The New Today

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NNP youth leader: “…we live like second class citizens in our own country”

The ageing NNP leadership might be facing a challenge from the youthful population on the island

There are growing signs of unrest among the youth within the ruling New National Party (NNP) government of Prime Minister Dr. Keith Mitchell.

THE NEW TODAY has obtained a presentation made Thursday by a youth leader of the party at a forum held via Zoom which was attended by the Prime Minister.

The youth who is from the rural St. Andrew North-West constituency of Social Development Minister Delma Thomas was very critical of some of the initiatives undertaken by the administration to solve youth unemployment including the flagship Imani programme.

Prior to the coronavirus pandemic, youth unemployment in Grenada was put at 50%.

Hundreds of young people have lost jobs as several businesses were forced to close their doors due to measures taken by the State to prevent the spread of the deadly virus on the island.

In the presentation, the NNP Youth raised concerns about the policies being pursued by the Mitchell-led administration as too much emphasis was being placed on concrete buildings.

She said: “…I ask you Mr. PM to ask yourself this – what will happen with the youth 20 years from now? For me when I try to envision it, I see mega buildings, great infrastructure, a lot of foreign investment but I question the social advancement of our young people if we continue on the current path”.

“We sit and watch foreigners come, buy land, build houses, while we live like second class citizens in our own country. Simply because we cannot afford to buy these lands, not that we don’t want to but because we cannot access financing so we just stand aside and watch,” she told the Prime Minister.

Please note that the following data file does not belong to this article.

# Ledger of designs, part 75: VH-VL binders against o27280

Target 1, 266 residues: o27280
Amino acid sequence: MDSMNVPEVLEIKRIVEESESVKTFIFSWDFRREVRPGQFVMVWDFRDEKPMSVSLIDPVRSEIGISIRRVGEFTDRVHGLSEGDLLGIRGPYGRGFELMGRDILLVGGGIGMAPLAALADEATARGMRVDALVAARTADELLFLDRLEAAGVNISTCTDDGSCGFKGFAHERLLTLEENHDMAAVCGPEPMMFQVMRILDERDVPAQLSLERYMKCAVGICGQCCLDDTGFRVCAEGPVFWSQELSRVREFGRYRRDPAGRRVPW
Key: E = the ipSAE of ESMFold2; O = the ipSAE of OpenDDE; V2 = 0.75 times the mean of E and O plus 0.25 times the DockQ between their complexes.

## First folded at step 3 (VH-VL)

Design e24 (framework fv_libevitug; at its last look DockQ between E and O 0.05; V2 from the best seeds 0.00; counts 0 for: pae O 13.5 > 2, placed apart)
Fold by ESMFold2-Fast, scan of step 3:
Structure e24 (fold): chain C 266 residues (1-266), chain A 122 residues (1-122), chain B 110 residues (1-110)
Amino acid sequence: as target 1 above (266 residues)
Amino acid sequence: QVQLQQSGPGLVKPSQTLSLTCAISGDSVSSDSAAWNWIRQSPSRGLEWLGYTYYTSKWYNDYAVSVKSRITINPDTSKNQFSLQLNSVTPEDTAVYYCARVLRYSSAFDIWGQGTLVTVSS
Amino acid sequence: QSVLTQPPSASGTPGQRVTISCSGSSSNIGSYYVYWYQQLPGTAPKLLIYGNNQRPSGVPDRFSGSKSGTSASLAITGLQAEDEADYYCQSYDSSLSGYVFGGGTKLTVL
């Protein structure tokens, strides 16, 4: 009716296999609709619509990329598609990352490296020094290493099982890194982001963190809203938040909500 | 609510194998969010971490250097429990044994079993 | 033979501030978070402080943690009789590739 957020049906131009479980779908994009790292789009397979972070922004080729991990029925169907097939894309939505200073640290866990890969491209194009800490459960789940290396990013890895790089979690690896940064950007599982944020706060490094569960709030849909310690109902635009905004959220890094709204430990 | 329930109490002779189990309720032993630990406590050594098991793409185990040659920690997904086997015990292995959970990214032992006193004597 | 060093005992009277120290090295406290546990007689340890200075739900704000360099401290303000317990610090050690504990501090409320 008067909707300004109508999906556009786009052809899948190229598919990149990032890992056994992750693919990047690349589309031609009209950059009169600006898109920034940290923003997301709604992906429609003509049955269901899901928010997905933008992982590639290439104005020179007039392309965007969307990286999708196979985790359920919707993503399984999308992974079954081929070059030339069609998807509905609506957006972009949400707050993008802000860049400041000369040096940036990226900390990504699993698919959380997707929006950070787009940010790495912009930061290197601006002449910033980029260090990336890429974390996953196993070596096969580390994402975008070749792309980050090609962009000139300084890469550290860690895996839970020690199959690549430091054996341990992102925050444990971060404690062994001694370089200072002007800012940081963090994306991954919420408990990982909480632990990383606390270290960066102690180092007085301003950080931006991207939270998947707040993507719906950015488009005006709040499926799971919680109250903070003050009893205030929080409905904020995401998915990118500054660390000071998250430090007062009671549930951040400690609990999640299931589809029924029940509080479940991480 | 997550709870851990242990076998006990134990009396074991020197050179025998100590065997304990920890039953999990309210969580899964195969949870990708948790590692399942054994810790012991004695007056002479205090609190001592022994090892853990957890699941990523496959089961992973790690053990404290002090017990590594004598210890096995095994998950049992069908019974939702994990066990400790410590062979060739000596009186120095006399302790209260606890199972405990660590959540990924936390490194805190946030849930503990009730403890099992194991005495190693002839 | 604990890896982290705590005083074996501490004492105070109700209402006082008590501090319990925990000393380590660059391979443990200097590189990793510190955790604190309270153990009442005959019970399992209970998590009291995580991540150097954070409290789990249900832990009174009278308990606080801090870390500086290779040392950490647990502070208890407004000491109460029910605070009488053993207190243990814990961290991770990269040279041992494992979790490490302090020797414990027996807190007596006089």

As a public service, THE NEW TODAY presents an edited version of the presentation made by the NNP Youth Leader from St. Andrew:

“My name is (name withheld) and I reside in the Constituency of St. Andrew’s North West. I am currently employed as a Field Officer collecting Statistics for a number of institutions. I say that to say that I traverse several parishes including Carriacou and Petite Martinique and come in contact with a wide cross section of persons both old and young on a daily basis.

I am also very active on various social media platforms and scores of persons will call or message me to engage in meaningful discussion or register their concerns.

With that being said some of the concerns that I will raise this evening is not only my opinion but that of many. It is the genuine issues I hear on a day to day basis.

Imani/ M-power/Contract workers:
I’m in conversation with young people – in every 10, possibly 8 would register some form of hopelessness with these programmes and their ability to make advancements in life.

We live in a different era, some of us want our own homes, to turn our own key – we’re no longer satisfied with the extended families living arrangements.

While these are very good programs in concept because training is always needed, the succession process of these programmes is not properly thought out as it relates to transitioning from training to permanent employment, self-employment or sustainable employment.